New Collections: Week of September 26, 2016

The following announcement was written by the folks at FamilySearch:


The Find A Grave Index continues to grow with a new addition of over 6 million indexed records. Also, find more indexed records from Australia and the United States Revolutionary War. See the interactive table below for these and more historic records added this week at Join our online indexing volunteers anytime and help make more of these exciting collections discoverable to more people. Find out how





United States Revolutionary War Pension Payment Ledgers 1818-1872



Added indexed records to an existing collection

Australia Tasmania Civil Registration of Births 1899-1912



Added indexed records to an existing collection

Australia Cemetery Inscriptions 1802-2005



Added indexed records to an existing collection

Find A Grave Index



Added indexed records to an existing collection

Searchable historic records are made available on through the help of thousands of volunteers from around the world. These volunteers transcribe (index) information from digital copies of handwritten records to make them easily searchable online. More volunteers are needed (particularly those who can read foreign languages) to keep pace with the large number of digital images being published online at Learn more about volunteering to help provide free access to the world’s historic genealogical records online at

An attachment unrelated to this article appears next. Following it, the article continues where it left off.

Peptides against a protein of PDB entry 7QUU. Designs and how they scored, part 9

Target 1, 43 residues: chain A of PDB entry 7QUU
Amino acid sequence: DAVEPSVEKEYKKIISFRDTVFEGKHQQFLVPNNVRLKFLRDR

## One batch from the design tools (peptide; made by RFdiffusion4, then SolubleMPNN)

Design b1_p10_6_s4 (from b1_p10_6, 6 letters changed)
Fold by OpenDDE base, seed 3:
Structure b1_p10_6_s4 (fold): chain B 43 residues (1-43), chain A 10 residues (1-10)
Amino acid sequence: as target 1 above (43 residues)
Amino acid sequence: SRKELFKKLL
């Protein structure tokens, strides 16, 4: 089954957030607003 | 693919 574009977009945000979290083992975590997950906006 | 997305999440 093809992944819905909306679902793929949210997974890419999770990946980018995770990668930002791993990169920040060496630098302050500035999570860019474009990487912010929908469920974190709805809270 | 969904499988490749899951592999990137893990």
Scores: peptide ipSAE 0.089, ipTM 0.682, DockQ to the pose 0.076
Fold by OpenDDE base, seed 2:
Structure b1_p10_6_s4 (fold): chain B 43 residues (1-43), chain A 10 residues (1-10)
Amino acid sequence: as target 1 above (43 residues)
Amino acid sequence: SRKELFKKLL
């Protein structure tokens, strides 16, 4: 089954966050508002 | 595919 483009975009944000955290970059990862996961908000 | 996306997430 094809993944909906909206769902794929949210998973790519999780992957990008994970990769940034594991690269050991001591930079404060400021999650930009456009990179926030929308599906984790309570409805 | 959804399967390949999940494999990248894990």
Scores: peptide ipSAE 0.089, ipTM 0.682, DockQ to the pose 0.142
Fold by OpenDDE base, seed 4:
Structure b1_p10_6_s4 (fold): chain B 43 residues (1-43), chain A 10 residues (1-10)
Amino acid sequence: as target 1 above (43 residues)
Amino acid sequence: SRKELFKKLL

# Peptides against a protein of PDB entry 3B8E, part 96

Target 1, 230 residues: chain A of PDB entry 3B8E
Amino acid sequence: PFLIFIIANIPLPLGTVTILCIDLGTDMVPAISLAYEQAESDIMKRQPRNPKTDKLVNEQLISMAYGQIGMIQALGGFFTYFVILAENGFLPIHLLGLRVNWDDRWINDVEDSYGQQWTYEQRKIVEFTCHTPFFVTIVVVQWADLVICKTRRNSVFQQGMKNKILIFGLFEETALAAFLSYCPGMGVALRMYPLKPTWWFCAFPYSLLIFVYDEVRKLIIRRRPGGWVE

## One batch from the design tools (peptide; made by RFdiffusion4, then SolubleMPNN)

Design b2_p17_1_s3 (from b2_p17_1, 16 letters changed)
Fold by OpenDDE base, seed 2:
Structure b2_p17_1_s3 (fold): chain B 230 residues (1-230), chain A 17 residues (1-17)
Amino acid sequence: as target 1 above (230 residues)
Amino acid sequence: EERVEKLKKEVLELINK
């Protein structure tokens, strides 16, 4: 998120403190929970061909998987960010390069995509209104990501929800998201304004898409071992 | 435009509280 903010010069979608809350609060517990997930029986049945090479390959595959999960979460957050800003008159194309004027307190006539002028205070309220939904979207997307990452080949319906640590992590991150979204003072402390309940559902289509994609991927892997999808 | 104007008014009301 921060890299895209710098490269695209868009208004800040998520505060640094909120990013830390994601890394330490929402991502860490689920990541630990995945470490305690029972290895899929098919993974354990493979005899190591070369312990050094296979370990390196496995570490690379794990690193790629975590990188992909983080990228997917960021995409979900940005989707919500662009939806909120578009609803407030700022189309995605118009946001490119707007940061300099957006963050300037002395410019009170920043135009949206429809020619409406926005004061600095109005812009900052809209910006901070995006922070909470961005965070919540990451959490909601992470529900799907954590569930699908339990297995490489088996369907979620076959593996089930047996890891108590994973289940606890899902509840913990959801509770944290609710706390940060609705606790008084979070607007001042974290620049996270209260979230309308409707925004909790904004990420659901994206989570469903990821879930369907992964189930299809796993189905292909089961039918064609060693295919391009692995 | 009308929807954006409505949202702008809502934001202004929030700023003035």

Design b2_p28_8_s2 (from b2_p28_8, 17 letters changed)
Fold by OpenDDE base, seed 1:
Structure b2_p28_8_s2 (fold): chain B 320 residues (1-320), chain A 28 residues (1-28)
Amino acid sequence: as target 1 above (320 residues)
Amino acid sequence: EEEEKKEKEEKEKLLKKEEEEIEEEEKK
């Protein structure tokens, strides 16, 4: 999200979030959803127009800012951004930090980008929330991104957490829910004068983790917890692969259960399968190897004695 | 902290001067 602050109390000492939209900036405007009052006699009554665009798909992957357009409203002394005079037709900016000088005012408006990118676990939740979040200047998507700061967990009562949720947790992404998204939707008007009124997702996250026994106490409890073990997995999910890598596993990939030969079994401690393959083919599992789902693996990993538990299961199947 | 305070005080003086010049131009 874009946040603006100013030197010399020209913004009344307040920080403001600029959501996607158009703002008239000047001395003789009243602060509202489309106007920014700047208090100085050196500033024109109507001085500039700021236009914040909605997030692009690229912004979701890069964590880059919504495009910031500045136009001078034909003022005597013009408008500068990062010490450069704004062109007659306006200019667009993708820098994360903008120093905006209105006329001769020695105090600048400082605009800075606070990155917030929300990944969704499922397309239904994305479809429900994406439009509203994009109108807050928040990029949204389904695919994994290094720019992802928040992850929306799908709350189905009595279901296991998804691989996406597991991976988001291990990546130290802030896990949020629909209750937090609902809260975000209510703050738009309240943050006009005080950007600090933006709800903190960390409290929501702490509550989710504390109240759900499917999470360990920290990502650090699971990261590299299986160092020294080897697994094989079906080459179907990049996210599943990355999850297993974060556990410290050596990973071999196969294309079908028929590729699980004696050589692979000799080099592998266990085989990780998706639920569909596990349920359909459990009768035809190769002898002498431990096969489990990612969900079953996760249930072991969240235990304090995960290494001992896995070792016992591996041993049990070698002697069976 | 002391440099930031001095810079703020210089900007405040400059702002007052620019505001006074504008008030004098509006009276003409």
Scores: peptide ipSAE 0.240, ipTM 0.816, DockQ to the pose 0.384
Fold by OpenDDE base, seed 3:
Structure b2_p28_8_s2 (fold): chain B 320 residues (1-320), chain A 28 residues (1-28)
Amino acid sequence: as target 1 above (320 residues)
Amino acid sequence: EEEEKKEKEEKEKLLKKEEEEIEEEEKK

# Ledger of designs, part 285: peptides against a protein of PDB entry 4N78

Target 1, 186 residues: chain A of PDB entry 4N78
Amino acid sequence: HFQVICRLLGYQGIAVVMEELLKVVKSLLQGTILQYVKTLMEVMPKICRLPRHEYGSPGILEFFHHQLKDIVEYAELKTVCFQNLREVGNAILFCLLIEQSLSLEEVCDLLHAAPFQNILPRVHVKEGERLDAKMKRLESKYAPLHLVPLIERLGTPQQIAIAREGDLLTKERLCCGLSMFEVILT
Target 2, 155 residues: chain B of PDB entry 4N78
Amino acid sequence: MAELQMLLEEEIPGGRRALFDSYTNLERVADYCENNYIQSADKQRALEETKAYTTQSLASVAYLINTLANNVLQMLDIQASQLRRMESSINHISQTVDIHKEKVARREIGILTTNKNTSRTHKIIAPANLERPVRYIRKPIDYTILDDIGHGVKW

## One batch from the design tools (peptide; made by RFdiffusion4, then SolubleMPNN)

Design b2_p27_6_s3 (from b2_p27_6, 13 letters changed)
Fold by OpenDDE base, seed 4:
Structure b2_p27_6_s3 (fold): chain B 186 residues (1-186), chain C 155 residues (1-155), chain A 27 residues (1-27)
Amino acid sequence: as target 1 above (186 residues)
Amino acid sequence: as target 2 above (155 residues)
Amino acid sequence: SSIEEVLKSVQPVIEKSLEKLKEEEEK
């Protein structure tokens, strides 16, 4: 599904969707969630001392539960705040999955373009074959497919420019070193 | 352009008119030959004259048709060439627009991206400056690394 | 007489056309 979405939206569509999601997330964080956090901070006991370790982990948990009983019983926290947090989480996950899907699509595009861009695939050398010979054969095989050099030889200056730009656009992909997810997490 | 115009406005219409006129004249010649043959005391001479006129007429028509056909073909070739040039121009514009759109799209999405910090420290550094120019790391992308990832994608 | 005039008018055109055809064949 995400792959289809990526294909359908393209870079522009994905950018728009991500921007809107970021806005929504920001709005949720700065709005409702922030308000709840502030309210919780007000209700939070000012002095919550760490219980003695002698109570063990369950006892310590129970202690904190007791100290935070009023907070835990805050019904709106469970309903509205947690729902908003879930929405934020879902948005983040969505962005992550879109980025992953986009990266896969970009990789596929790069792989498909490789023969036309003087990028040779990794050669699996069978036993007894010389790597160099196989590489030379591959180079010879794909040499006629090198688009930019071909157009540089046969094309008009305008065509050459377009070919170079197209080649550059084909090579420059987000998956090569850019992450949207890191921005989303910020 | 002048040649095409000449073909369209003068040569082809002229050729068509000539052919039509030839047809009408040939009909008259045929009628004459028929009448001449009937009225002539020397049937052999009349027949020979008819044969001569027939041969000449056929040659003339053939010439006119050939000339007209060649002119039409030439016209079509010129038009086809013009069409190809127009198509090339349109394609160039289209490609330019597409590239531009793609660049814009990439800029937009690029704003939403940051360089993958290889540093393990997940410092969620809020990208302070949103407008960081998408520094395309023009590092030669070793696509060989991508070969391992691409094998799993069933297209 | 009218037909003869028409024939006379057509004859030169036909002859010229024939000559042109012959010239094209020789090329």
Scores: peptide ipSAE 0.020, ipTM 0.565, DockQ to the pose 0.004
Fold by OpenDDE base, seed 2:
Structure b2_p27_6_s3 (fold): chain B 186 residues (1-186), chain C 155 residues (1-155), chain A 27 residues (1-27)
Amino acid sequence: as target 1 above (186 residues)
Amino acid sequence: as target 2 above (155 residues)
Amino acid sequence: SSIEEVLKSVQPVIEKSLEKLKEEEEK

FamilySearch is the largest genealogy organization in the world. FamilySearch is a nonprofit, volunteer-driven organization sponsored by The Church of Jesus Christ of Latter-day Saints. Millions of people use FamilySearch records, resources, and services to learn more about their family history. To help in this great pursuit, FamilySearch and its predecessors have been actively gathering, preserving, and sharing genealogical records worldwide for over 100 years. Patrons may access FamilySearch services and resources for free at or through more than 4,921 family history centers in 129 countries, including the main Family History Library in Salt Lake City, Utah.


One must be careful with findagrave – it is a great resource but not always what it puts itself out to be – Family Search Indexing based on wrong information merely complicates ones research – often findagrave images do not match the text of memorials. I’ve even found folks who have photoshopped & uploaded an obituary image to fit their purposes – which is totally unacceptable. A preponderance of the evidence is always one’s best bet. Be Careful and Know your SourceS – plural – it is becoming a jungle out there.

Liked by 1 person

    I totally agree on findagrave not being reliable. Just this morning I came across 3 incorrect dates for the death of individuals. One of them had a photo of the headstone, but it only showed the year so someone had added full dates to it. The problem was I found the death certificate and they had the date wrong by a day (27th instead of 28th). Another one had attached the obit (with the date of death) on findagrave with no photo of the headstone and the same problem, they did not show the correct date ( I also found the death certificate and it showed the same as the obit). The 3rd occasion had the full date on the headstone, but the info typed in showed the wrong month, Mar. instead of May. I just don’t understand why there is so much wrong data there. If someone is going to take the time to enter the information, why can’t they make sure they get it correct. It happens all the time, but never 3 times in one day. (So I’m just on a rant!!!)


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